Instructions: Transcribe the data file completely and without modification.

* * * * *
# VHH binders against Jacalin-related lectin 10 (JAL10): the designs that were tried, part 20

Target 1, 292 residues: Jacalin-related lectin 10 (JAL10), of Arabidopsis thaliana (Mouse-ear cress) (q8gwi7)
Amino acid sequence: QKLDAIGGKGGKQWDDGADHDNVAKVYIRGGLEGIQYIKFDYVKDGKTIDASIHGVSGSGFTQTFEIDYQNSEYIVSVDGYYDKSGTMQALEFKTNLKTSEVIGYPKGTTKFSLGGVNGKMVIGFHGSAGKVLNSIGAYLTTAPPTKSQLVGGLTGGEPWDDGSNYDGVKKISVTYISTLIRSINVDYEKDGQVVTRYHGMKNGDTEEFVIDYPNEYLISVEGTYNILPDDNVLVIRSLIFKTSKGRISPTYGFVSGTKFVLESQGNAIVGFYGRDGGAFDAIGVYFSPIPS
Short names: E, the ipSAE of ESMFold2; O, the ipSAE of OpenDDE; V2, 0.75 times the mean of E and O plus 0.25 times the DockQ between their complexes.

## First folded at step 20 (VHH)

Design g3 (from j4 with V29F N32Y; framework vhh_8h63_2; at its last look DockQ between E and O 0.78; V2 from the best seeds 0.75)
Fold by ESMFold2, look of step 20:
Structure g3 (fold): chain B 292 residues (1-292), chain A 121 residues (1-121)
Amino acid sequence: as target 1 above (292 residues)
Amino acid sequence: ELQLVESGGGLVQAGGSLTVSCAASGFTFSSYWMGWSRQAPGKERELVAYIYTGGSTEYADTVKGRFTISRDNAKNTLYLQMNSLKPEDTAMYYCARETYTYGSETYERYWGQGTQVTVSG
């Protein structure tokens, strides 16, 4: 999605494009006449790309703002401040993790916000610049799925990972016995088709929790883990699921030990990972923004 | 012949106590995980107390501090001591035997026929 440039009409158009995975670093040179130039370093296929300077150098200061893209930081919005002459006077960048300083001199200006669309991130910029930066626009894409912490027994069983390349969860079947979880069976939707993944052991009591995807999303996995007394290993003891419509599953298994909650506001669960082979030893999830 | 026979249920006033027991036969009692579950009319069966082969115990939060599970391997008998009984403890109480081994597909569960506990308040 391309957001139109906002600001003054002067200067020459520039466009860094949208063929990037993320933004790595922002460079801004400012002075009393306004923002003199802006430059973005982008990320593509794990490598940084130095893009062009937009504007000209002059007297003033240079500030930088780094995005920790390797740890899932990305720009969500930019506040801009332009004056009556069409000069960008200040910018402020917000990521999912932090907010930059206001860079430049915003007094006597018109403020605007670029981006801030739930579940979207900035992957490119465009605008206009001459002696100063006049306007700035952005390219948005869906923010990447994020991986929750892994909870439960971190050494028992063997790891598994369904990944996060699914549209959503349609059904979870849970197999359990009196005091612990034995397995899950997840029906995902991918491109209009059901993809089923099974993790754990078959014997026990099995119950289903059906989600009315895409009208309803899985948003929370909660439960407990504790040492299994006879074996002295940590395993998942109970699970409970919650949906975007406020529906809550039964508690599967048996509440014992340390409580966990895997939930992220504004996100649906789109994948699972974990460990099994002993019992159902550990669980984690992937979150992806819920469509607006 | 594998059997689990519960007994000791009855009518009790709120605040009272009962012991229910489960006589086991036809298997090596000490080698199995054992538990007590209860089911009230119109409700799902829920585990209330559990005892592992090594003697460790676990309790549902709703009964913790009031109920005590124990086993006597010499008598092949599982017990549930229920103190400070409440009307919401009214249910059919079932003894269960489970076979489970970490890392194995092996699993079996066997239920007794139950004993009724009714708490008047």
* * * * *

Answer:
# VHH binders against Jacalin-related lectin 10 (JAL10): the designs that were tried, part 20

Target 1, 292 residues: Jacalin-related lectin 10 (JAL10), of Arabidopsis thaliana (Mouse-ear cress) (q8gwi7)
Amino acid sequence: QKLDAIGGKGGKQWDDGADHDNVAKVYIRGGLEGIQYIKFDYVKDGKTIDASIHGVSGSGFTQTFEIDYQNSEYIVSVDGYYDKSGTMQALEFKTNLKTSEVIGYPKGTTKFSLGGVNGKMVIGFHGSAGKVLNSIGAYLTTAPPTKSQLVGGLTGGEPWDDGSNYDGVKKISVTYISTLIRSINVDYEKDGQVVTRYHGMKNGDTEEFVIDYPNEYLISVEGTYNILPDDNVLVIRSLIFKTSKGRISPTYGFVSGTKFVLESQGNAIVGFYGRDGGAFDAIGVYFSPIPS
Short names: E, the ipSAE of ESMFold2; O, the ipSAE of OpenDDE; V2, 0.75 times the mean of E and O plus 0.25 times the DockQ between their complexes.

## First folded at step 20 (VHH)

Design g3 (from j4 with V29F N32Y; framework vhh_8h63_2; at its last look DockQ between E and O 0.78; V2 from the best seeds 0.75)
Fold by ESMFold2, look of step 20:
Structure g3 (fold): chain B 292 residues (1-292), chain A 121 residues (1-121)
Amino acid sequence: as target 1 above (292 residues)
Amino acid sequence: ELQLVESGGGLVQAGGSLTVSCAASGFTFSSYWMGWSRQAPGKERELVAYIYTGGSTEYADTVKGRFTISRDNAKNTLYLQMNSLKPEDTAMYYCARETYTYGSETYERYWGQGTQVTVSG
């Protein structure tokens, strides 16, 4: 999605494009006449790309703002401040993790916000610049799925990972016995088709929790883990699921030990990972923004 | 012949106590995980107390501090001591035997026929 440039009409158009995975670093040179130039370093296929300077150098200061893209930081919005002459006077960048300083001199200006669309991130910029930066626009894409912490027994069983390349969860079947979880069976939707993944052991009591995807999303996995007394290993003891419509599953298994909650506001669960082979030893999830 | 026979249920006033027991036969009692579950009319069966082969115990939060599970391997008998009984403890109480081994597909569960506990308040 391309957001139109906002600001003054002067200067020459520039466009860094949208063929990037993320933004790595922002460079801004400012002075009393306004923002003199802006430059973005982008990320593509794990490598940084130095893009062009937009504007000209002059007297003033240079500030930088780094995005920790390797740890899932990305720009969500930019506040801009332009004056009556069409000069960008200040910018402020917000990521999912932090907010930059206001860079430049915003007094006597018109403020605007670029981006801030739930579940979207900035992957490119465009605008206009001459002696100063006049306007700035952005390219948005869906923010990447994020991986929750892994909870439960971190050494028992063997790891598994369904990944996060699914549209959503349609059904979870849970197999359990009196005091612990034995397995899950997840029906995902991918491109209009059901993809089923099974993790754990078959014997026990099995119950289903059906989600009315895409009208309803899985948003929370909660439960407990504790040492299994006879074996002295940590395993998942109970699970409970919650949906975007406020529906809550039964508690599967048996509440014992340390409580966990895997939930992220504004996100649906789109994948699972974990460990099994002993019992159902550990669980984690992937979150992806819920469509607006 | 594998059997689990519960007994000791009855009518009790709120605040009272009962012991229910489960006589086991036809298997090596000490080698199995054992538990007590209860089911009230119109409700799902829920585990209330559990005892592992090594003697460790676990309790549902709703009964913790009031109920005590124990086993006597010499008598092949599982017990549930229920103190400070409440009307919401009214249910059919079932003894269960489970076979489970970490890392194995092996699993079996066997239920007794139950004993009724009714708490008047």